Most of the time, Ubuntu will automatically have drivers available (via the Linux kernel) for your computer's hardware (sound card, wireless card, graphics card, etc.).
However, Ubuntu doesn't include proprietary drivers in a default installation for a number of reasons. You can read more about Ubuntu's philosophical approach to free and non-free (think freedom, not cost) software and firmware in Mark Shuttleworth's blog. Mark Shuttleworth is Ubuntu's founder and currently its primary funder.
New users tend to favor immediate functionality over long-term ideological gains, so if you have an proprietary graphics or wireless card, you may want to install the proprietary drivers for it.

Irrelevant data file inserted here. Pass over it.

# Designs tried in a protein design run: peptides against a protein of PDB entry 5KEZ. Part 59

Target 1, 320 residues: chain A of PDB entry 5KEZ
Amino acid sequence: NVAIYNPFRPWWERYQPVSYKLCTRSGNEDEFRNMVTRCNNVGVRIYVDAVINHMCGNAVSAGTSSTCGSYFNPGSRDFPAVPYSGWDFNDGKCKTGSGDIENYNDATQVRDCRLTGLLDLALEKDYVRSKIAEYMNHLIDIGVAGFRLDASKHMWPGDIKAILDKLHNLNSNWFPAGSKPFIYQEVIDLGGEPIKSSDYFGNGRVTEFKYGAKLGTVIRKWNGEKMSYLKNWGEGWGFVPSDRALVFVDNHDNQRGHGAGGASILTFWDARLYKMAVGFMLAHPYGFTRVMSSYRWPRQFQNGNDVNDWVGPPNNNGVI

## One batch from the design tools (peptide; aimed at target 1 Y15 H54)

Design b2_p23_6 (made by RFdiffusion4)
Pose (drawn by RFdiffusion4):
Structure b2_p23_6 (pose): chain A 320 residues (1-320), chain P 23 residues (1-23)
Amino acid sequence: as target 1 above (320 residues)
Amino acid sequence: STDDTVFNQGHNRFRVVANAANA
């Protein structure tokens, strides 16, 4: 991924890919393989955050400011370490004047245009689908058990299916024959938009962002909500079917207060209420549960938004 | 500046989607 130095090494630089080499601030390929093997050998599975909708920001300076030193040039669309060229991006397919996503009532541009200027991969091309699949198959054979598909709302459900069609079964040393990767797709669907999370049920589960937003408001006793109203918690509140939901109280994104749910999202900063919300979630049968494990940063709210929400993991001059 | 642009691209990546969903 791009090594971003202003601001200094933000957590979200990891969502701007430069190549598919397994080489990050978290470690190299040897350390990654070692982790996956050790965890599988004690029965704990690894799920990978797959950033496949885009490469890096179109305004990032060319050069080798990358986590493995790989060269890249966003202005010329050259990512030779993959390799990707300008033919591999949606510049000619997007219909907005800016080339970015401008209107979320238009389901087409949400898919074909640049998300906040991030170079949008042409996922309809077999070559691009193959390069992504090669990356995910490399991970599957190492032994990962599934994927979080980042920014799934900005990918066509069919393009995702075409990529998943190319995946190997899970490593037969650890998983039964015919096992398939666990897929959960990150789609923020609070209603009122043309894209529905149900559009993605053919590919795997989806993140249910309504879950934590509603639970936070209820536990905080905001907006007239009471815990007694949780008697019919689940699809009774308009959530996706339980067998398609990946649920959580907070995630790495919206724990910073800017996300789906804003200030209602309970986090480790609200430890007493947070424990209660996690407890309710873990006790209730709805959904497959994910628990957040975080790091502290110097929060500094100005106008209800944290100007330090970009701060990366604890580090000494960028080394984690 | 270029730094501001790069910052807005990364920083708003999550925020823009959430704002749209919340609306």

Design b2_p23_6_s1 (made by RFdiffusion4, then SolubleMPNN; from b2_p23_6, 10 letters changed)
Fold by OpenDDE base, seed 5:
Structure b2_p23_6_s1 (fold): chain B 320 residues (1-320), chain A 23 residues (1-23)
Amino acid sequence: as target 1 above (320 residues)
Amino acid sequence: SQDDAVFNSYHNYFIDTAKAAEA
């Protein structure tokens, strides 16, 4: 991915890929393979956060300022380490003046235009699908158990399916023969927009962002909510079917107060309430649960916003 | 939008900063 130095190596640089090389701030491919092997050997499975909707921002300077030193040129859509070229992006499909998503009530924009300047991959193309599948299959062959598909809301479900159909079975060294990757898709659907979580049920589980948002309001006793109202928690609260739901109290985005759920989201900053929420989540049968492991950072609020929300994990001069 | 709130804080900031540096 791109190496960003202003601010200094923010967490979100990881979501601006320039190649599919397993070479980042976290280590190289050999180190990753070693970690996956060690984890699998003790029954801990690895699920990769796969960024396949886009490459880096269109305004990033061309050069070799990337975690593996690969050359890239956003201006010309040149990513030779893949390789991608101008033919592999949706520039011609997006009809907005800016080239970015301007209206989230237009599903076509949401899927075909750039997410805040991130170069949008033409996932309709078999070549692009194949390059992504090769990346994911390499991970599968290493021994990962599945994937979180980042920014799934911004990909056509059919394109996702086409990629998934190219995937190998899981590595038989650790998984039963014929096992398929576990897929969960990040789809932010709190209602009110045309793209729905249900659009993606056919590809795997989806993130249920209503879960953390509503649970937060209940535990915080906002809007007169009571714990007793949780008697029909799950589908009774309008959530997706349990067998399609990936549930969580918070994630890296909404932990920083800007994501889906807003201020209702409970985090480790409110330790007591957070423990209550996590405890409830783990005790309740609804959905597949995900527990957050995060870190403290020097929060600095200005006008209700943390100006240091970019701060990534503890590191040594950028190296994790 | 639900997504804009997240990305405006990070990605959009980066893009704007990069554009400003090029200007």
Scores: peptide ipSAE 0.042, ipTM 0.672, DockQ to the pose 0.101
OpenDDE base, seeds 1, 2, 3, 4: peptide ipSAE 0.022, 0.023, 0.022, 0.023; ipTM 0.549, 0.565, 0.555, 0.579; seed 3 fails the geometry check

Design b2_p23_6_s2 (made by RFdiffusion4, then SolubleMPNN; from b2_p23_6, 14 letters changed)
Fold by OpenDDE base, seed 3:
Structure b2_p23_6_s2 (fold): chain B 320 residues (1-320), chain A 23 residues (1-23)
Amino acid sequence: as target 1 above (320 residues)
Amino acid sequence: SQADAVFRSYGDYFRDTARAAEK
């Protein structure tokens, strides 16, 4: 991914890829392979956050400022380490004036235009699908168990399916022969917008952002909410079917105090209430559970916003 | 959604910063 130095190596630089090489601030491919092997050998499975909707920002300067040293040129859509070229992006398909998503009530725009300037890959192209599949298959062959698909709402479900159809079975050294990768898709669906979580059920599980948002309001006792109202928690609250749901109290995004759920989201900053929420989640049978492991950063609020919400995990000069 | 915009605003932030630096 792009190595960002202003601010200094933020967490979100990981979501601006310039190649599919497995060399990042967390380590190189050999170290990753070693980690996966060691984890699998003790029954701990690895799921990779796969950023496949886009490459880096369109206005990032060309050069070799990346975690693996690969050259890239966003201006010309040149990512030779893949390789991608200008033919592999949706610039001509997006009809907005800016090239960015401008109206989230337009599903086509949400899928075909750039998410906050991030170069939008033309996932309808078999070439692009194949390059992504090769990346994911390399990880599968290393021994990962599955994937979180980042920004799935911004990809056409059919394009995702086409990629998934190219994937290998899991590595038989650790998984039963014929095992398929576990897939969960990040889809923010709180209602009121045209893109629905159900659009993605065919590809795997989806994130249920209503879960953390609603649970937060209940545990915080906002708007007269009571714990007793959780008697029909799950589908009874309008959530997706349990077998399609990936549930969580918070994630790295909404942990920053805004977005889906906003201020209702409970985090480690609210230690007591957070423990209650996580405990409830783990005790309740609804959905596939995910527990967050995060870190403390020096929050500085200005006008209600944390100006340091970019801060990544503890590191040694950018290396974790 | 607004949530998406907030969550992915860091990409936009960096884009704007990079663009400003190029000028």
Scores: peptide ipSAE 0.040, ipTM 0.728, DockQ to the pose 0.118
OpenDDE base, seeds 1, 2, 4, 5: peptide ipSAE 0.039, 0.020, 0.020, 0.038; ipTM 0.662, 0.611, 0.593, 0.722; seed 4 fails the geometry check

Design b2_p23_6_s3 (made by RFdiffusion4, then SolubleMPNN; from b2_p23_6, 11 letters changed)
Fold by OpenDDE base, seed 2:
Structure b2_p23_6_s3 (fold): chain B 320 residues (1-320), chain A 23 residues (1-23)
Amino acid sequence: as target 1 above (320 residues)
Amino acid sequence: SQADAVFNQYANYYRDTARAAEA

Note: if you're installing a wireless driver, you will need some other kind of internet connection to do this—wired connection, USB tethering, etc.
Under System Settings, double-click Additional Drivers
In Ubuntu 12.10 (Quantal Quetzal), Additional Drivers has been integrated into software-properties. So search for software sources, and then click on the Additional Drivers tab.
In some cases you may have to restart the computer to have the driver enabled. In other cases, it may be working right away.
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